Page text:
Scroll down for photos, videos, and updates from the Rally To Restore Sanity and/or Fear.
WASHINGTON (AP) -- In the shadow of the Capitol and the election, comedians Jon Stewart and Stephen Colbert entertained a huge throng Saturday at a "sanity" rally poking fun at the nation's ill-tempered politics, its fear-mongers and doomsayers.
"We live now in hard times," Stewart said after all the shtick. "Not end times."
Part comedy show, part pep talk, the rally drew together tens of thousands stretched across an expanse of the National Mall, a festive congregation of the goofy and the politically disenchanted. People carried signs merrily protesting the existence of protest signs. Some dressed like bananas, wizards, Martians and Uncle Sam.
Stewart, a satirist who makes his living skewering the famous, came to play nice. He decried the "extensive effort it takes to hate" and declared "we can have animus and not be enemies."
Screens showed a variety of pundits and politicians from the left and right, engaged in divisive rhetoric. Prominently shown: Glenn Beck, whose conservative Restoring Honor rally in Washington in August was part of the motivation for the Stewart and Colbert event, called the Rally to Restore Sanity and/or Fear. It appeared to rival Beck's rally in attendance.
As part of the comedic routine, Stewart and his associates asked some in the audience to identify themselves by category, eliciting answers such as "half-Mexican, half-white," ''American woman single" and "Asian-American from Taiwan."
"It's a perfect demographic sampling of the American people," Stewart cracked to a crowd filled with mostly younger whites. "As you know, if you have too many white people at a rally, your cause is racist. If you have too many people of color, then you must be asking for something -- special rights, like eating at restaurants or piggy back rides."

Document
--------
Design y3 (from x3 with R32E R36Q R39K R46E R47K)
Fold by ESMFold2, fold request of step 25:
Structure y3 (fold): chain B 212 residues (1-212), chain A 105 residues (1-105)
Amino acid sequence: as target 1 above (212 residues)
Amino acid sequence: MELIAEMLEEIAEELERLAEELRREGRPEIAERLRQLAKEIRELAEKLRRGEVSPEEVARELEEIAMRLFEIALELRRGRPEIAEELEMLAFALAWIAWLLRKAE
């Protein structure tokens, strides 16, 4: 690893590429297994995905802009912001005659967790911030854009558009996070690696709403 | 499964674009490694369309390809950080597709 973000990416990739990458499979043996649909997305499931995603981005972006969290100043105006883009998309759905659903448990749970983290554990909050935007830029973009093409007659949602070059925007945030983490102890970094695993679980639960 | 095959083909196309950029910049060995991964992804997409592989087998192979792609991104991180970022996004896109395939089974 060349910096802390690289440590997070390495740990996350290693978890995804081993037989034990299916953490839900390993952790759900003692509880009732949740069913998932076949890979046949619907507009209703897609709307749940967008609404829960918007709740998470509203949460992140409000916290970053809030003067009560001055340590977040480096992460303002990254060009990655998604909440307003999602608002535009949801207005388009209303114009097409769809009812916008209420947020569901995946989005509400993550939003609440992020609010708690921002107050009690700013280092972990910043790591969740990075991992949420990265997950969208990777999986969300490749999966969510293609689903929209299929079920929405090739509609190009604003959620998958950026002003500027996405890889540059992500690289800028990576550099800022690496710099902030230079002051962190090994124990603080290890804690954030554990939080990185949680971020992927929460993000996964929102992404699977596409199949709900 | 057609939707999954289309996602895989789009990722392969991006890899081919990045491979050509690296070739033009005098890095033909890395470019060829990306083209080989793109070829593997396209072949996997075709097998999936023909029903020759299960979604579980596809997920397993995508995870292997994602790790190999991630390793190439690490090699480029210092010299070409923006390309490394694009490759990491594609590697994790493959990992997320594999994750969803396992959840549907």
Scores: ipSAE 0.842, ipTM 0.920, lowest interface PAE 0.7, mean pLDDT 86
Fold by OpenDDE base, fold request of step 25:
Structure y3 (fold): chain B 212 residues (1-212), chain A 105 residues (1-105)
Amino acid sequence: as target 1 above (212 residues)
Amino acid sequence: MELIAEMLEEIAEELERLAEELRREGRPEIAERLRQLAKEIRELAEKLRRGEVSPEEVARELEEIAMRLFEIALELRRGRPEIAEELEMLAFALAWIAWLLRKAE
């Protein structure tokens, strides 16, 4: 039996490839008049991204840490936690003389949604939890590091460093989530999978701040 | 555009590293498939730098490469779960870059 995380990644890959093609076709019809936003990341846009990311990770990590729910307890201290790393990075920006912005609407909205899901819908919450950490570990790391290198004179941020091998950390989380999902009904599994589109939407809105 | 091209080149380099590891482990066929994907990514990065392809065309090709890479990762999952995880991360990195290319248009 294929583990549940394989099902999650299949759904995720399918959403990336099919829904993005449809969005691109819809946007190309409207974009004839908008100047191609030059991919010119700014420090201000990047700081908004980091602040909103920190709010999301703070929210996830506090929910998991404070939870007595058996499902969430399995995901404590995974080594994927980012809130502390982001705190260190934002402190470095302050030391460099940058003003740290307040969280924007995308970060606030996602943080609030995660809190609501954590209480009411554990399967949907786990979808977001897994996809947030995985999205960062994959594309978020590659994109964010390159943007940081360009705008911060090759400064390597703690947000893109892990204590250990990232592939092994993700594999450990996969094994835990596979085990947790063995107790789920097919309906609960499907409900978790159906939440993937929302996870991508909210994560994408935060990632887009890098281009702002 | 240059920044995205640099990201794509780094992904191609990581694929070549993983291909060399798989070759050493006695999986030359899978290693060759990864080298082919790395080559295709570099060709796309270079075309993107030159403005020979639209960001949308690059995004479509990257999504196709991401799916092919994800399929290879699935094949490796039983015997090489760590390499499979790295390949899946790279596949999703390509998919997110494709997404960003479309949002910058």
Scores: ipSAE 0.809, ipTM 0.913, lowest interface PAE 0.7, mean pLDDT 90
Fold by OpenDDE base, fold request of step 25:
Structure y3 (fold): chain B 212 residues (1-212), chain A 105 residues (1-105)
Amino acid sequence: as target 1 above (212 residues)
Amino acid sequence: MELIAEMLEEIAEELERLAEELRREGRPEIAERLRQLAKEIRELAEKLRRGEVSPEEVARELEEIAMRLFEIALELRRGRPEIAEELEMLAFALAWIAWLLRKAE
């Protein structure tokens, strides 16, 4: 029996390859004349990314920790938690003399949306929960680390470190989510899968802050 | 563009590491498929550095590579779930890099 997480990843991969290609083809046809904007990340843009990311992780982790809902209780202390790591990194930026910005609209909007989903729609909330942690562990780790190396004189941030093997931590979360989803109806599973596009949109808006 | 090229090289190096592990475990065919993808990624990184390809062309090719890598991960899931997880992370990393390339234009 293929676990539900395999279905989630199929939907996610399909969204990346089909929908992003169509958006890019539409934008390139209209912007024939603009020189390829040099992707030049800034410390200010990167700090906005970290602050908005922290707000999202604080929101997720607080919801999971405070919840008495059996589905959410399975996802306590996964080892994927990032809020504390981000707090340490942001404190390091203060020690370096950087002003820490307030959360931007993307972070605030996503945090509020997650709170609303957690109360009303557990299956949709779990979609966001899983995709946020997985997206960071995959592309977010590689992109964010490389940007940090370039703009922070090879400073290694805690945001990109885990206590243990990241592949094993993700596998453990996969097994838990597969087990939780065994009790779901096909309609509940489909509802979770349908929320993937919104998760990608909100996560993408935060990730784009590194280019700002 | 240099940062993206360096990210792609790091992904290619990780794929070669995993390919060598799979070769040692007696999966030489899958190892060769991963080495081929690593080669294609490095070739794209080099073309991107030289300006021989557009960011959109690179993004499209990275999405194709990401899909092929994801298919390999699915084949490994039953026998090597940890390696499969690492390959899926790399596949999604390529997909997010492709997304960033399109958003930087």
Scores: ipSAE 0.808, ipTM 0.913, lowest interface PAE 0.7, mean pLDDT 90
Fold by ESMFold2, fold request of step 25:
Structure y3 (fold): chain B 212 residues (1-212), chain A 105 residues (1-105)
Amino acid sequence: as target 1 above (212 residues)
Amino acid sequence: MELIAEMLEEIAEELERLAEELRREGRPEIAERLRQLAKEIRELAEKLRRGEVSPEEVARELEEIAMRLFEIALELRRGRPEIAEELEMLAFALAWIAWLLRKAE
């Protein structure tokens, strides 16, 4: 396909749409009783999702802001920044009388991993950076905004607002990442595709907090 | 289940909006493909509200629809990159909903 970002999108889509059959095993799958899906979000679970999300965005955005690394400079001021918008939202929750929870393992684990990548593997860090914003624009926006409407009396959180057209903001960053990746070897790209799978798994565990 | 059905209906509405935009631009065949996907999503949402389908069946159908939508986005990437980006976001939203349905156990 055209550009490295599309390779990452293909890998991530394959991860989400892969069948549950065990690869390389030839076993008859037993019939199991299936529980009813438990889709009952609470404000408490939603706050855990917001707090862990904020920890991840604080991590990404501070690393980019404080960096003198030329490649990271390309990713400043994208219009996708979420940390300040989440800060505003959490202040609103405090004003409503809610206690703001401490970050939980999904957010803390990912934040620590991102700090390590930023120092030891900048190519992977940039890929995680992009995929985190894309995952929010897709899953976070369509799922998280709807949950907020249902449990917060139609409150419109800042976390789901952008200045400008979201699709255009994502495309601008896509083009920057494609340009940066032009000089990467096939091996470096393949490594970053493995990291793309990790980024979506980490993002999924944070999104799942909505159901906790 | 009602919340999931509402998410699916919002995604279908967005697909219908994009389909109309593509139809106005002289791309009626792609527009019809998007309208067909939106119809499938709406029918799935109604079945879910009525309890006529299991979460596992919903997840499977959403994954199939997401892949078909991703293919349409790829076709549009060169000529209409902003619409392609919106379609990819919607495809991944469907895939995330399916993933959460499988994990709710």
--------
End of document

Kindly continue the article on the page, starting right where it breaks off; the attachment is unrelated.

With critical congressional elections looming Tuesday, Stewart and Colbert refrained from taking political sides on stage, even as many in the crowd wore T-shirts that read "Stewart-Colbert 2012."
Stewart sang along as Jeff Tweedy sang that America "is the greatest, strongest country in the world. There is no one more American than we."
Kid Rock and Sheryl Crow also performed, singing if "I can't change the world to make it better, the least I can do is care."
The idea was to provide a counterweight to all the shouting and flying insults of these polarized times. But there were political undertones, too, pushing back against conservatives ahead of Tuesday's election.
Slogans urged people to "relax." But also: "Righties, don't stomp on my head," a reference to a Republican rally in Kentucky at which a liberal activist was pulled to the ground and stepped on. And, "I wouldn't care if the president was Muslim."
Colbert, who poses as an ultraconservative on his show, played the personification of fear at the rally. He arrived on stage in a capsule like a rescued Chilean miner, from a supposed underground bunker. He pretended to distrust all Muslims until one of his heroes, basketball great Kareem Abdul-Jabbar, who is Muslim, came on the stage.
"Maybe I need to be more discerning," Colbert mused. He told Stewart: "Your reasonableness is poisoning my fear."
Shannon Escobar, 31, of Bangor, Pa., came with a group of 400 people on buses chartered in New York. A supporter of President Barack Obama in 2008, she said she's tired of nasty rhetoric from both sides and disenchanted with lack of progress in Washington.
"I want to see real change -- not Obama change," she said. "We need a clean slate and start over with people really working together."
A regular viewer of Stewart's "The Daily Show," she said she had a dream that he ran for political office, but got "corrupt and dirty."
"I need him to stay pure," she said, deadpan.
Stewart is popular with Democrats and independents, a Pew Research Center poll found. Colbert of "The Colbert Report" poses as an ultraconservative, and the stage was stacked with entertainers associated with Democratic causes or Obama's 2008 campaign.
Even so, Stewart said the day was about toning down anger and partisan division. "Shouting is annoying, counterproductive and terrible for your throat," he said on his website.
Comedy Central's park permit anticipated a crowd estimated in advance at 60,000.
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